Los Angeles County’s coronavirus case numbers continue to decline, but officials worry about another surge

Football fans gather at Legends Restaurant & Sports Bar in Long Beach on Sunday to watch the Super Bowl telecast.
(Luis Sinco / Los Angeles Times)

Los Angeles County’s daily coronavirus case numbers continued to decline Sunday, but health officials remained concerned about the recent detection of more contagious variants in the region and the potential for Super Bowl gatherings to trigger another surge.

The county’s Department of Public Health announced 3,123 new coronavirus cases and 89 related deaths, some of the lowest numbers reported in recent days. The numbers of daily hospitalizations and the positivity rate — a seven-day average — also have declined steadily in the last week. But health officials cautioned that the decline in both categories may be due in part to reporting delays.

To date, more than 1.1 million confirmed coronavirus cases have been reported among county residents, including 464,000 in the city of Los Angeles. Sunday’s announcement pushes the total number of deaths in the county since the start of the pandemic past 18,000.

Despite the recent declines in coronavirus figures, officials remain concerned because the trends are still higher than pre-surge levels last year, and they continued urging residents to avoid exposing friends, family members and co-workers to the disease.


Another concern is the rise of the more contagious and possibly deadlier strain of the coronavirus first identified in Britain, B.1.1.7, that has seen considerable growth in San Diego County, which has already probably resulted in one death there and at least 137 confirmed cases.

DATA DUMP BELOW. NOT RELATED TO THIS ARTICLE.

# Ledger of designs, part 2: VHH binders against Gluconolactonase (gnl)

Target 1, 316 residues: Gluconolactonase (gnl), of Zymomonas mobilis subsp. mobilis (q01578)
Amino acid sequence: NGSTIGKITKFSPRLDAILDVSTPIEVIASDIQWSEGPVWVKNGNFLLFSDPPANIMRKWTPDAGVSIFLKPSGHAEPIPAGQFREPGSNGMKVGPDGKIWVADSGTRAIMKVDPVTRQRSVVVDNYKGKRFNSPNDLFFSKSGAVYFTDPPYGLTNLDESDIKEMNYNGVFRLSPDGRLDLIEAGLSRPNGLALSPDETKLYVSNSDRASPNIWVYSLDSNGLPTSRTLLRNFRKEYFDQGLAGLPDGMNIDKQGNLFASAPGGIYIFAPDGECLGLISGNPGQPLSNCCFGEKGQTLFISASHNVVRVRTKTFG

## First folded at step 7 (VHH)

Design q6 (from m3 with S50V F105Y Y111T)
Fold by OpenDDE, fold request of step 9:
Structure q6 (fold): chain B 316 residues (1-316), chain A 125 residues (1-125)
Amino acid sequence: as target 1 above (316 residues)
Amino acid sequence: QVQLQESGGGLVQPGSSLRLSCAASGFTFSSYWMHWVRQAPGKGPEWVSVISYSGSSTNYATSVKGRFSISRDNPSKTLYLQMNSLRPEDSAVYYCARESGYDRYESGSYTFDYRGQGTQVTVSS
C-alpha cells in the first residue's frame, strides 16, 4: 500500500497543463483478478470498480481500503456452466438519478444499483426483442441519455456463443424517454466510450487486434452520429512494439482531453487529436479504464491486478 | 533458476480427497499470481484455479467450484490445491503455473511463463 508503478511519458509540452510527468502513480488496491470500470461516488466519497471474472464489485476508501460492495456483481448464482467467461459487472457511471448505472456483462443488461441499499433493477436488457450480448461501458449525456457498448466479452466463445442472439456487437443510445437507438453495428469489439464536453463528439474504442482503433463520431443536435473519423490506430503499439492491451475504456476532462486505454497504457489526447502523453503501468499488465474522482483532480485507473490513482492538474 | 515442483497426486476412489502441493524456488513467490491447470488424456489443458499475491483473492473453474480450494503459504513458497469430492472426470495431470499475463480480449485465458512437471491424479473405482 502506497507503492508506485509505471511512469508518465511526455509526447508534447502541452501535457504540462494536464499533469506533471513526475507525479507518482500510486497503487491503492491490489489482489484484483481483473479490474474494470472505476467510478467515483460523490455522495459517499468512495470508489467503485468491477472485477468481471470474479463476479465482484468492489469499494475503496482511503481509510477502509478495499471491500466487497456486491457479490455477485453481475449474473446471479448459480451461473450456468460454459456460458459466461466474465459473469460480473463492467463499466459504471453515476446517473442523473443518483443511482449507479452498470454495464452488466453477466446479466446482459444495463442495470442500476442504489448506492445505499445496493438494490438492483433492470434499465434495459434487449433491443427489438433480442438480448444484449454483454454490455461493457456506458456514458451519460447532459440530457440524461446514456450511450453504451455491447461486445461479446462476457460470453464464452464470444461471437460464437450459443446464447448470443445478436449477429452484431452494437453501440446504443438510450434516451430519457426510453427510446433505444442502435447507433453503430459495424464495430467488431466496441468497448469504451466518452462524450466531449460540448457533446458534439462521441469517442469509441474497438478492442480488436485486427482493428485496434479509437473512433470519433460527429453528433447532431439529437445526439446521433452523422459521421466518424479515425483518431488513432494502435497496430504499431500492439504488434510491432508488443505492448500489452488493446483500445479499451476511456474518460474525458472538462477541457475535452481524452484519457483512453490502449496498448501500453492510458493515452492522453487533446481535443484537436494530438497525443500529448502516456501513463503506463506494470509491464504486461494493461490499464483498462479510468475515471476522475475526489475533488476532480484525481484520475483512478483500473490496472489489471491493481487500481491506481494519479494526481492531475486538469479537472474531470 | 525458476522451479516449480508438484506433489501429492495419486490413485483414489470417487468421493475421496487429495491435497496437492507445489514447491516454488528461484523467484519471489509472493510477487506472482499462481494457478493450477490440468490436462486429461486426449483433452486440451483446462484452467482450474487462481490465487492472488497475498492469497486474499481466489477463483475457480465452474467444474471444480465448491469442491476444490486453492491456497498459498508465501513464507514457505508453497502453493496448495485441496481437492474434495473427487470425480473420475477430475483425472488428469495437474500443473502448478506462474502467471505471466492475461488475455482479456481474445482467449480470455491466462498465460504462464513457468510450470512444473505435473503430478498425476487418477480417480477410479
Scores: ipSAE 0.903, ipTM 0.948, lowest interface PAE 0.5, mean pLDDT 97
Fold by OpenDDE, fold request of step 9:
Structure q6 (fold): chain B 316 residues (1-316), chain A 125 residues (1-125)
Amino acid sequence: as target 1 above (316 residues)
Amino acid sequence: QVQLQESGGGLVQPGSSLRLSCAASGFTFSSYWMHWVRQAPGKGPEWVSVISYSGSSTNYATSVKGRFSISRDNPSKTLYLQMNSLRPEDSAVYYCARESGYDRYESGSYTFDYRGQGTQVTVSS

Besides San Diego County, the U.K. strain has also been identified in Los Angeles, San Bernardino, Alameda and San Mateo counties, including among two students at UC Berkeley who recently came into the U.S. from abroad.

Barbara Ferrer, Los Angeles County’s director of public health, said she was worried that Super Bowl Sunday parties could turn into potential superspreader events. She urged residents to remain vigilant, connecting virtually or watching the game with members of their immediate household.

The county’s Department of Health Services, which runs a network of hospitals and clinics, released a video on Twitter urging residents to act responsibly during the Super Bowl. The video promoted the #nosuperspreadersunday hashtag on Twitter.

“Any Super Bowl player will tell you the best offense is strong defense, so do your part this weekend and score a win for L.A. County,” said Sandra Pineda, a clinical pharmacist with the county.

To better understand the COVID-19 pandemic, The Times is conducting an independent, continual survey of dozens of local health agencies across the state. So far today, 10 of the 61 agencies have reported new numbers.

Under the county’s latest restrictions, private gatherings are limited to 15 people from no more than three households. They are also required to be outdoors, and anyone attending should wear masks and keep their distance from others. Restaurants, which were allowed to reopen for outdoor dining late last month, are prohibited from having televisions available for patrons.

“Despite seeing some decreases, we continue to experience widespread community transmission in our county,” Ferrer said ahead of the weekend’s festivities.

COVID-19 vaccine supply remains limited, with those currently eligible being healthcare workers, nursing home residents and people older than 65. For information about vaccines in L.A. County, visit the public health department’s website.

Meanwhile, Orange County health officials reported 1,187 new coronavirus cases and 46 additional deaths on Sunday, bringing the county’s totals to 238,264 cases and 3,358 fatalities.

Times staff writers Luke Money, Sean Green and Rong-Gong Lin II contributed to this report.